A few days after Rachel was born we met with Dr. Chad (yes, Dr. Chad) the geneticist. In going over information about Down syndrome, he explained how the minds of people with Down syndrome work. Imagine you go to a building every day and you use the elevator every time but one day there is a fire. You would know to find the stairs. He explained that unless a person with Ds was shown the stairs in that particular building, they wouldn't know that there were stairs in the building to use even if they knew of stairs in a different building. They wouldn't be able to connect the two together - if there are stairs in one building, there must be stairs in another building. I don't know why this explanation has stuck with me for these last 3 years but it has. I always thought that was "the truth", a given in the development of my Rachel.
This weekend we were in the backyard. We got Rachel and Charlie a used play house for outside. In this play house is a very crude kitchen that consists of a small plastic faucet and a sticker for a stove burner. As I was standing near it, Rachel got my attention, pointed to the faucet and proceeded to sign "wash hands" and "water." I was thrilled! At first because she initiate signing which she is slowly becoming better about but then my mind flashed back to Dr. Chad and his explanation. If what he said was "the truth", then how would Rachel know what that facet was? How would she know if I hadn't shown it to her and told her what it was and if it didn't have water coming out of it? How did her mind connect the real faucet from our house to a cruddy plastic faucet in a small play house?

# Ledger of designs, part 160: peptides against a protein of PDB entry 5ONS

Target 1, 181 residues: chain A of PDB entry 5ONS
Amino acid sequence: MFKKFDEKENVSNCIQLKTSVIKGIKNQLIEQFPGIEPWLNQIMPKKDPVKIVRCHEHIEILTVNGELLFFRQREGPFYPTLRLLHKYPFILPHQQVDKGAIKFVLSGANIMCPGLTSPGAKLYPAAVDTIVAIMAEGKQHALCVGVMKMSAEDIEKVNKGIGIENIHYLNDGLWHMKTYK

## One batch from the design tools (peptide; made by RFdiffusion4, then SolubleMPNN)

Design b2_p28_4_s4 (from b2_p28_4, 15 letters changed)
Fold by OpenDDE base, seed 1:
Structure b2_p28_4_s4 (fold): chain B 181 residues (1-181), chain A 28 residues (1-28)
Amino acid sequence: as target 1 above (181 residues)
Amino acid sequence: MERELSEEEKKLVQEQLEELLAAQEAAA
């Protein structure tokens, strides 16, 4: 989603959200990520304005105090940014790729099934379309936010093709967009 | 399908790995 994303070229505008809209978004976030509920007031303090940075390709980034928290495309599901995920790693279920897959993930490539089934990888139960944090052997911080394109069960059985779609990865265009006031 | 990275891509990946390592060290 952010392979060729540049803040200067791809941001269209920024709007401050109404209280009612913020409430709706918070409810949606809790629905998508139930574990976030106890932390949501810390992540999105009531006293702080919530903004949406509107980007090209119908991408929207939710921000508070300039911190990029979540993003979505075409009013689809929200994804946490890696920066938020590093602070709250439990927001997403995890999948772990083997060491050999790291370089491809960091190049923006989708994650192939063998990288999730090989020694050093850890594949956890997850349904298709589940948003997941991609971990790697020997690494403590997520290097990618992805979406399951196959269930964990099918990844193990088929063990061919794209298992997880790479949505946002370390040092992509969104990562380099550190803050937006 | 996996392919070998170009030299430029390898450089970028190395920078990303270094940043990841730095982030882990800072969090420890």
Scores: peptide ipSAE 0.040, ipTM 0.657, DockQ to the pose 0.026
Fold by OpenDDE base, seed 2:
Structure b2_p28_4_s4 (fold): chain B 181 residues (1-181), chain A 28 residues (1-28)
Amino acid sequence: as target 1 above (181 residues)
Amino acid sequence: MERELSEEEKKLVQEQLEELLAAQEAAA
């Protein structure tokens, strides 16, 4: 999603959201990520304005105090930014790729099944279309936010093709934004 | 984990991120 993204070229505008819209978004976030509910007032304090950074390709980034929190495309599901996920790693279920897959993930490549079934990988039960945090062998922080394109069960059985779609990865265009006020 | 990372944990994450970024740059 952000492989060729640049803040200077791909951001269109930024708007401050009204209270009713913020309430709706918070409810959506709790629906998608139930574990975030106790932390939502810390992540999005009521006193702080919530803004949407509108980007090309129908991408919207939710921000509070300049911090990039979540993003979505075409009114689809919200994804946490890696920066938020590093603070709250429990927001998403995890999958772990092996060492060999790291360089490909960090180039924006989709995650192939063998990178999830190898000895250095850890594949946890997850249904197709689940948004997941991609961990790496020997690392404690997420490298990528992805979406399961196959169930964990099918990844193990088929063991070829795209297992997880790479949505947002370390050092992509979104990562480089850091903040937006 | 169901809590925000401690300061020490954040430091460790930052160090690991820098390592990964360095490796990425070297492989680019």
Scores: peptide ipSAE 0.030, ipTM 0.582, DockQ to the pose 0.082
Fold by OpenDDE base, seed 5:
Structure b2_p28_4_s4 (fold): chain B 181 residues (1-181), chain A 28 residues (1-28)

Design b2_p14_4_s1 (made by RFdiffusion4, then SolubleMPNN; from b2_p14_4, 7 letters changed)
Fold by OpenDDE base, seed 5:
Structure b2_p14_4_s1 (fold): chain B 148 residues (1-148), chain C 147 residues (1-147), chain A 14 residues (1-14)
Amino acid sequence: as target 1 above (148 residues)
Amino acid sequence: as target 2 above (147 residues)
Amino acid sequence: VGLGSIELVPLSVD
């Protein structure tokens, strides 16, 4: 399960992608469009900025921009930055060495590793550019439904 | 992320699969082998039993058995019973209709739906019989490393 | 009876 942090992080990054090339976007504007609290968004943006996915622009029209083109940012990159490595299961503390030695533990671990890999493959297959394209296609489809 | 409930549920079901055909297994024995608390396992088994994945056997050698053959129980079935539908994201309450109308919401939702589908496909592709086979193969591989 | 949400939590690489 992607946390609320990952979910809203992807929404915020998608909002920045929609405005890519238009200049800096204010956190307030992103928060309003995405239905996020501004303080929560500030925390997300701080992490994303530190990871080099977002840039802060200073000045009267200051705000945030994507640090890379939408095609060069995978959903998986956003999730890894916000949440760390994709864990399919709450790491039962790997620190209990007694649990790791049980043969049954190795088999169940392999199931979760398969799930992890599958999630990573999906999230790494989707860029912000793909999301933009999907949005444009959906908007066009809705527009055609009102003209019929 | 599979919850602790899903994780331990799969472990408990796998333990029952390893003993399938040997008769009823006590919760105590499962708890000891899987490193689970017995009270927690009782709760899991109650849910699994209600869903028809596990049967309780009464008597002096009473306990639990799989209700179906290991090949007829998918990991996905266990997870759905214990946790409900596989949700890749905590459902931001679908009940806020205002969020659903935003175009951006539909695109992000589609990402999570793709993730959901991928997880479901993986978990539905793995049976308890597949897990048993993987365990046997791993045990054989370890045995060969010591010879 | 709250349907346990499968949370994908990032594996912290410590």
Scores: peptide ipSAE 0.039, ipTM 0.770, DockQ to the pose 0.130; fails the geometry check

Everyone always says that doctors don't know everything, and I believe that and have said that, but for some reason I let this one explanation from one doctor be "the truth" so far in Rachel's life. I am now moved to my core by how blindly I let myself be led into believing that. Thank you Rachel for reminding me of the real "truth". That you are your own person and no one, even a doctor, can tell me what to expect from you. I just need to keep setting my expectations high because I know you will meet them.